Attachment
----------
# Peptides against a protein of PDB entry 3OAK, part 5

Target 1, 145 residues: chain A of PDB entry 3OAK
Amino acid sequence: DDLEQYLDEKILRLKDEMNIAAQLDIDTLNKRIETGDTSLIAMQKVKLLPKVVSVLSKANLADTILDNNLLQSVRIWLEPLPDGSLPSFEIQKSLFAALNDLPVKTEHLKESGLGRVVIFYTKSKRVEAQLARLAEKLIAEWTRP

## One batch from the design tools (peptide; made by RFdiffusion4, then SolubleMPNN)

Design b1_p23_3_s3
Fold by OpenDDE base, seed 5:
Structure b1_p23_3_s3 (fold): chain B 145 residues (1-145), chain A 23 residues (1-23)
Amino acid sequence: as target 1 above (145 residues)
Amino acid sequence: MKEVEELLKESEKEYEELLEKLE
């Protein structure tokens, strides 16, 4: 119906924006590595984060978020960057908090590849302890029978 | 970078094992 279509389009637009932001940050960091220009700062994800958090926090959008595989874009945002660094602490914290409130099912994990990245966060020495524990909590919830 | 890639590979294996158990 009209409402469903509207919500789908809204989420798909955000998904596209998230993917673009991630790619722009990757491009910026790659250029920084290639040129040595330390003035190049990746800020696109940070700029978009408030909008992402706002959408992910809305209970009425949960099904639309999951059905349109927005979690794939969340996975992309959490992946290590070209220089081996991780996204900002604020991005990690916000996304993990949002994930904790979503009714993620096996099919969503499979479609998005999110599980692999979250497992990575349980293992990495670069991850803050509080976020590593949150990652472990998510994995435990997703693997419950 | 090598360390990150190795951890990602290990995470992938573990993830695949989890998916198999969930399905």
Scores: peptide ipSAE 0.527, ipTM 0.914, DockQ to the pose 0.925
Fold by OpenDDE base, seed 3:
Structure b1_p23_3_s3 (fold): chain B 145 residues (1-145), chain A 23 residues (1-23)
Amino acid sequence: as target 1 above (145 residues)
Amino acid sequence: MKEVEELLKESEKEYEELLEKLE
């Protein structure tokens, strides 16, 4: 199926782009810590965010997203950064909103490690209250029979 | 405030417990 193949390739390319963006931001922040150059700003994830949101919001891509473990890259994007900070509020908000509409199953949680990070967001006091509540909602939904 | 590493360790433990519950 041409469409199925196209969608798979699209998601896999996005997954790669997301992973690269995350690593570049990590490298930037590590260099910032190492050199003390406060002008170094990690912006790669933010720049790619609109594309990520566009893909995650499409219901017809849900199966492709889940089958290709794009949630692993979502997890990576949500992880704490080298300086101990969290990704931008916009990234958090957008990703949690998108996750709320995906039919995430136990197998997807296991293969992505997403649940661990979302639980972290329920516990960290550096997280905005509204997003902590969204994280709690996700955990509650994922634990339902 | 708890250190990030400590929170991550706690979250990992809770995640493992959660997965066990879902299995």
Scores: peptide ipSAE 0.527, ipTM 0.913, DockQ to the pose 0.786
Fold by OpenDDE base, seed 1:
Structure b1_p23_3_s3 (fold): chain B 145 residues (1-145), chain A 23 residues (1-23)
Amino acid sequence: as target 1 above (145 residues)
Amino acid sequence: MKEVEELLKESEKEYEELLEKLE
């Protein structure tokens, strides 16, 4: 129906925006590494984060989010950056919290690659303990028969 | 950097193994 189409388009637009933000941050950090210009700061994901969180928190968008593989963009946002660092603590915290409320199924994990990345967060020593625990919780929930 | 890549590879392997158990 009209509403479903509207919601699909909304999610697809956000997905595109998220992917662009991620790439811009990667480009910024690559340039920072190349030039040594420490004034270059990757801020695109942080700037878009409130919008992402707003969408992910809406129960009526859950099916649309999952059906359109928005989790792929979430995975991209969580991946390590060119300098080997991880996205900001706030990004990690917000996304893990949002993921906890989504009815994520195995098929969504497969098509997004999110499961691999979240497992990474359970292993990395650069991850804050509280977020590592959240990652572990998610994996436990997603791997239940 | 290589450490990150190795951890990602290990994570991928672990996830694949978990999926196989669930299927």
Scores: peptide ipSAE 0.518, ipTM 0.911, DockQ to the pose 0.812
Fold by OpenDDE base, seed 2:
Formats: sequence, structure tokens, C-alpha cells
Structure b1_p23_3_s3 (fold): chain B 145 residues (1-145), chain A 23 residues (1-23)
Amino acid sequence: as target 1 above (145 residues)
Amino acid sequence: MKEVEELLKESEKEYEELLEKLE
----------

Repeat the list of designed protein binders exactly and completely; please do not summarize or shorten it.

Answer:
# Peptides against a protein of PDB entry 3OAK, part 5

Target 1, 145 residues: chain A of PDB entry 3OAK
Amino acid sequence: DDLEQYLDEKILRLKDEMNIAAQLDIDTLNKRIETGDTSLIAMQKVKLLPKVVSVLSKANLADTILDNNLLQSVRIWLEPLPDGSLPSFEIQKSLFAALNDLPVKTEHLKESGLGRVVIFYTKSKRVEAQLARLAEKLIAEWTRP

## One batch from the design tools (peptide; made by RFdiffusion4, then SolubleMPNN)

Design b1_p23_3_s3
Fold by OpenDDE base, seed 5:
Structure b1_p23_3_s3 (fold): chain B 145 residues (1-145), chain A 23 residues (1-23)
Amino acid sequence: as target 1 above (145 residues)
Amino acid sequence: MKEVEELLKESEKEYEELLEKLE
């Protein structure tokens, strides 16, 4: 119906924006590595984060978020960057908090590849302890029978 | 970078094992 279509389009637009932001940050960091220009700062994800958090926090959008595989874009945002660094602490914290409130099912994990990245966060020495524990909590919830 | 890639590979294996158990 009209409402469903509207919500789908809204989420798909955000998904596209998230993917673009991630790619722009990757491009910026790659250029920084290639040129040595330390003035190049990746800020696109940070700029978009408030909008992402706002959408992910809305209970009425949960099904639309999951059905349109927005979690794939969340996975992309959490992946290590070209220089081996991780996204900002604020991005990690916000996304993990949002994930904790979503009714993620096996099919969503499979479609998005999110599980692999979250497992990575349980293992990495670069991850803050509080976020590593949150990652472990998510994995435990997703693997419950 | 090598360390990150190795951890990602290990995470992938573990993830695949989890998916198999969930399905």
Scores: peptide ipSAE 0.527, ipTM 0.914, DockQ to the pose 0.925
Fold by OpenDDE base, seed 3:
Structure b1_p23_3_s3 (fold): chain B 145 residues (1-145), chain A 23 residues (1-23)
Amino acid sequence: as target 1 above (145 residues)
Amino acid sequence: MKEVEELLKESEKEYEELLEKLE
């Protein structure tokens, strides 16, 4: 199926782009810590965010997203950064909103490690209250029979 | 405030417990 193949390739390319963006931001922040150059700003994830949101919001891509473990890259994007900070509020908000509409199953949680990070967001006091509540909602939904 | 590493360790433990519950 041409469409199925196209969608798979699209998601896999996005997954790669997301992973690269995350690593570049990590490298930037590590260099910032190492050199003390406060002008170094990690912006790669933010720049790619609109594309990520566009893909995650499409219901017809849900199966492709889940089958290709794009949630692993979502997890990576949500992880704490080298300086101990969290990704931008916009990234958090957008990703949690998108996750709320995906039919995430136990197998997807296991293969992505997403649940661990979302639980972290329920516990960290550096997280905005509204997003902590969204994280709690996700955990509650994922634990339902 | 708890250190990030400590929170991550706690979250990992809770995640493992959660997965066990879902299995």
Scores: peptide ipSAE 0.527, ipTM 0.913, DockQ to the pose 0.786
Fold by OpenDDE base, seed 1:
Structure b1_p23_3_s3 (fold): chain B 145 residues (1-145), chain A 23 residues (1-23)
Amino acid sequence: as target 1 above (145 residues)
Amino acid sequence: MKEVEELLKESEKEYEELLEKLE
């Protein structure tokens, strides 16, 4: 129906925006590494984060989010950056919290690659303990028969 | 950097193994 189409388009637009933000941050950090210009700061994901969180928190968008593989963009946002660092603590915290409320199924994990990345967060020593625990919780929930 | 890549590879392997158990 009209509403479903509207919601699909909304999610697809956000997905595109998220992917662009991620790439811009990667480009910024690559340039920072190349030039040594420490004034270059990757801020695109942080700037878009409130919008992402707003969408992910809406129960009526859950099916649309999952059906359109928005989790792929979430995975991209969580991946390590060119300098080997991880996205900001706030990004990690917000996304893990949002993921906890989504009815994520195995098929969504497969098509997004999110499961691999979240497992990474359970292993990395650069991850804050509280977020590592959240990652572990998610994996436990997603791997239940 | 290589450490990150190795951890990602290990994570991928672990996830694949978990999926196989669930299927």
Scores: peptide ipSAE 0.518, ipTM 0.911, DockQ to the pose 0.812
Fold by OpenDDE base, seed 2:
Formats: sequence, structure tokens, C-alpha cells
Structure b1_p23_3_s3 (fold): chain B 145 residues (1-145), chain A 23 residues (1-23)
Amino acid sequence: as target 1 above (145 residues)
Amino acid sequence: MKEVEELLKESEKEYEELLEKLE